More Americans place importance on a Republican-backed approach to a tax deal that would avert the looming fiscal cliff, according to a new Gallup poll. The poll finds that 70 per cent of Americans say that “simplifying the tax code to lower rates and eliminate deductions and loopholes” is either an extremely or very important task for President Barack Obama in his second term. Another 23 per cent say it’s somewhat important.
By contrast, only 47 per cent say it’s an extremely or very important priority for Obama to raise taxes on households incomes of more than $250,000.
Obama has signaled that he is willing to compromise with Congressional Republicans on a tax deal, but a central part of his plan involves the increase on top earners.
This is a different measure from other recent polls that have shown that the public favours increasing taxes on $250,000-plus incomes. Those polls did not provide a point of comparison on loopholes.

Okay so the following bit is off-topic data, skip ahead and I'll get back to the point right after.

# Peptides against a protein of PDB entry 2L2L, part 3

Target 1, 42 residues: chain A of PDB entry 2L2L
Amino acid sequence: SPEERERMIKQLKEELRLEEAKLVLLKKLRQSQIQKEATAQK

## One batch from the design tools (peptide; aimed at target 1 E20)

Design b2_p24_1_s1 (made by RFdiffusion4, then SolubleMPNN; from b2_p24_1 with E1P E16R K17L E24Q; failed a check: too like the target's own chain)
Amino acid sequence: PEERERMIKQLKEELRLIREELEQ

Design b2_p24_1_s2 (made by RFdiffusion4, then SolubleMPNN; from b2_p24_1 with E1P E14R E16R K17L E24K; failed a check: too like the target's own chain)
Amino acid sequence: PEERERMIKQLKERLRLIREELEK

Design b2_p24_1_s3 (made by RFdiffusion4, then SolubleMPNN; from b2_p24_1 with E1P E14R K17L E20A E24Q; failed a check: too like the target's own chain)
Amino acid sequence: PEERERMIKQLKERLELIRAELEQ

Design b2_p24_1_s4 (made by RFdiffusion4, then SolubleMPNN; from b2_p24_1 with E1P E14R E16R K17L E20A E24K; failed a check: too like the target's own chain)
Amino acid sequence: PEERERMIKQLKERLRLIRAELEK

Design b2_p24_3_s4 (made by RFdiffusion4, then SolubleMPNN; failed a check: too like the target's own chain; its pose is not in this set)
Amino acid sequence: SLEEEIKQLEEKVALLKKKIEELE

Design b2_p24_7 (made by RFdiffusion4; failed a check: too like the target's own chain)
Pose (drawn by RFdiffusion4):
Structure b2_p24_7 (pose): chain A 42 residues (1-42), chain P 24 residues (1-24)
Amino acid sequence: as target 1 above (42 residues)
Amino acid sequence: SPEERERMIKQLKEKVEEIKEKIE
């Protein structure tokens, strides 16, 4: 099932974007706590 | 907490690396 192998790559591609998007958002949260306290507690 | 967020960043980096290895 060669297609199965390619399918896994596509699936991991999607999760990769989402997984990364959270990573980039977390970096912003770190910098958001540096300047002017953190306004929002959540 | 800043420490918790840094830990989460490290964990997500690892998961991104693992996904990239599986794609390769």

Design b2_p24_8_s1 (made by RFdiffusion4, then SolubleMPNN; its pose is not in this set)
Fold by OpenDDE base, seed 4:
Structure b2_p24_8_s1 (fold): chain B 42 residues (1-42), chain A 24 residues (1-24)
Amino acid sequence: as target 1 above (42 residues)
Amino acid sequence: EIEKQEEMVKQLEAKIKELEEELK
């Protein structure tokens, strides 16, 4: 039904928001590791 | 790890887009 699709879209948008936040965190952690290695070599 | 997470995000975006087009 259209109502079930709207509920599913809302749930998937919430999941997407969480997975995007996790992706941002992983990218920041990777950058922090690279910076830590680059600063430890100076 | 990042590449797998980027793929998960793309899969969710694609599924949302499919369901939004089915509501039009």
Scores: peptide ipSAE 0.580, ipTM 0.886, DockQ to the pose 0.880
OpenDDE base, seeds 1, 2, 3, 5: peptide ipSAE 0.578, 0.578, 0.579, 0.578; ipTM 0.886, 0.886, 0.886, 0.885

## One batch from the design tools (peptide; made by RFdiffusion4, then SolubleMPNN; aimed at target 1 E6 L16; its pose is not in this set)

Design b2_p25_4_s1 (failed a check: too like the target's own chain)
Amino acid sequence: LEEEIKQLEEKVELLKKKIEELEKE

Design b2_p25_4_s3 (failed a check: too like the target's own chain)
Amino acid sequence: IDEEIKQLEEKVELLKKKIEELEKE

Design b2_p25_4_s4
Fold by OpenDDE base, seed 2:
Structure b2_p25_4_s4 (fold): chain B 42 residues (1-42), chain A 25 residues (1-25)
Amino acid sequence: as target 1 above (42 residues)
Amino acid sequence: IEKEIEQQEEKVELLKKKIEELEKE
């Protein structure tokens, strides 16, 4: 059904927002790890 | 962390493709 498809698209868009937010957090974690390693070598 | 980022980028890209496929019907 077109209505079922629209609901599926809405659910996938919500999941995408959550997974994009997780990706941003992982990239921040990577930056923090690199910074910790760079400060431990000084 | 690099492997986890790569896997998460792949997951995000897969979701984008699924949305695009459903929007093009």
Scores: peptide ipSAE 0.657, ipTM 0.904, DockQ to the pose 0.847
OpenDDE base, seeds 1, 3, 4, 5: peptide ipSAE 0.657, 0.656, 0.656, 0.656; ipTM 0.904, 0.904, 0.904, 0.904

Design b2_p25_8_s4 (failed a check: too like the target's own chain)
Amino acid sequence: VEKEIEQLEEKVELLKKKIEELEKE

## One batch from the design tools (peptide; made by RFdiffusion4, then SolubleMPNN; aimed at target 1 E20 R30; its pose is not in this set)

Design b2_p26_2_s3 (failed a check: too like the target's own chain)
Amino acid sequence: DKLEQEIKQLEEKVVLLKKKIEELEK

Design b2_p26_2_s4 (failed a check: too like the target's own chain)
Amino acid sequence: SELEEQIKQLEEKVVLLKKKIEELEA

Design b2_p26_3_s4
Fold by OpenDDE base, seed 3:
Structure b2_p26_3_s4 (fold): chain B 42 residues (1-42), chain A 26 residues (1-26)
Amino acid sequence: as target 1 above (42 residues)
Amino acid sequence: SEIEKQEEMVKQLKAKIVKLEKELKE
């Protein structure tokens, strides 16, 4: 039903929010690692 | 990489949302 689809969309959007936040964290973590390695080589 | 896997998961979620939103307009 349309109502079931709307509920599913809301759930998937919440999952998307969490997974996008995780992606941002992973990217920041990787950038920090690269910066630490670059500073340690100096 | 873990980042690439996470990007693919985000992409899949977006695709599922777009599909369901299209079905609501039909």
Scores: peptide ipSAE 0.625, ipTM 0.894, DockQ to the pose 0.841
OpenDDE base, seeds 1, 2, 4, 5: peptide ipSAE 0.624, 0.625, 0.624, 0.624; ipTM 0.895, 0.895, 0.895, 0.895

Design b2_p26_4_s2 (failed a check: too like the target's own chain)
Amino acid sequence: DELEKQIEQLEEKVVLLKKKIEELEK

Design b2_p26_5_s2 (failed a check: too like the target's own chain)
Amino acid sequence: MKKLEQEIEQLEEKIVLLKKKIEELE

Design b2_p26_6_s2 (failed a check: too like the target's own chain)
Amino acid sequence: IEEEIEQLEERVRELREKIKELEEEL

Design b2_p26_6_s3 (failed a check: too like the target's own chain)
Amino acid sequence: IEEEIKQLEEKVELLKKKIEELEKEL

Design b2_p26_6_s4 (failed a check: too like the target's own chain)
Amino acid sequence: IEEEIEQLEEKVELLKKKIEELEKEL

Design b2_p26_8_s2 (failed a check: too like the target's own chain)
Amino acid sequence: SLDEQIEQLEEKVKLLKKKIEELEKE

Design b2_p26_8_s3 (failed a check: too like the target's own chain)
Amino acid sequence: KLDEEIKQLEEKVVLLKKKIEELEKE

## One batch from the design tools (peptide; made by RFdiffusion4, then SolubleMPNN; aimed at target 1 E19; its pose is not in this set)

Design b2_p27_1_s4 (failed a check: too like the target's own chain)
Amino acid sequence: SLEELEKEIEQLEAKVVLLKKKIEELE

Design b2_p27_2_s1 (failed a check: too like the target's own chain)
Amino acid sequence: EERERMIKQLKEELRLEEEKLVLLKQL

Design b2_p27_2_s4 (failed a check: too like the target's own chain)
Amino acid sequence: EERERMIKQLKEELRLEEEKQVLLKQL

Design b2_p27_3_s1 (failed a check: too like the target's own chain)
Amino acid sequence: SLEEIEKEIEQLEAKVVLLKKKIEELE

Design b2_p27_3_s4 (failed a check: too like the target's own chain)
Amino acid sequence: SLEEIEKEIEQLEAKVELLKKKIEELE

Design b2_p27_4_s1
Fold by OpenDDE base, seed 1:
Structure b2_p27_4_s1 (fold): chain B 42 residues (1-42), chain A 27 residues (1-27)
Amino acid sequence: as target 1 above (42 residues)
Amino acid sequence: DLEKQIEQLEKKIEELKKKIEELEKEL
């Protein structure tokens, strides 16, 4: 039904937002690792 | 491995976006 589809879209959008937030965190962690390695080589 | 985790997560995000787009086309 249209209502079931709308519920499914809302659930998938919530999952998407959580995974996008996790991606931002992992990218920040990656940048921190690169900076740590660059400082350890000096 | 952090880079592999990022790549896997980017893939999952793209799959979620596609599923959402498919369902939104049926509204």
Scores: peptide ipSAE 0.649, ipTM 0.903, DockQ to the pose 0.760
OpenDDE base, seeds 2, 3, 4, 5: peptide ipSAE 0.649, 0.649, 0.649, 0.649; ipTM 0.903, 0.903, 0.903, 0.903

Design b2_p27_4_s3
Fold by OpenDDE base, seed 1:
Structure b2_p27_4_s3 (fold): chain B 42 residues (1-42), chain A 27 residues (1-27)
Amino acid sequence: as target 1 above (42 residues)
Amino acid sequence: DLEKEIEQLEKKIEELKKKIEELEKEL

Gallup’s Lydia Saad writes that public opinion could be a boon for Obama:
A key proposal from Obama’s first term — and one he brought up again in his acceptance speech last week — is raising taxes on Americans earning more than $250,000 a year. While less than half of Americans consider this a highly important goal, another 24% call it somewhat important, indicating the public may not resist it. However, a much larger proportion is in favour of tax reform that lowers tax rates and eliminates deductions and loopholes — more along the lines of what Romney was proposing. The partisan lines are deeply drawn on these issues, possibly foreshadowing another epic budget battle in Washington.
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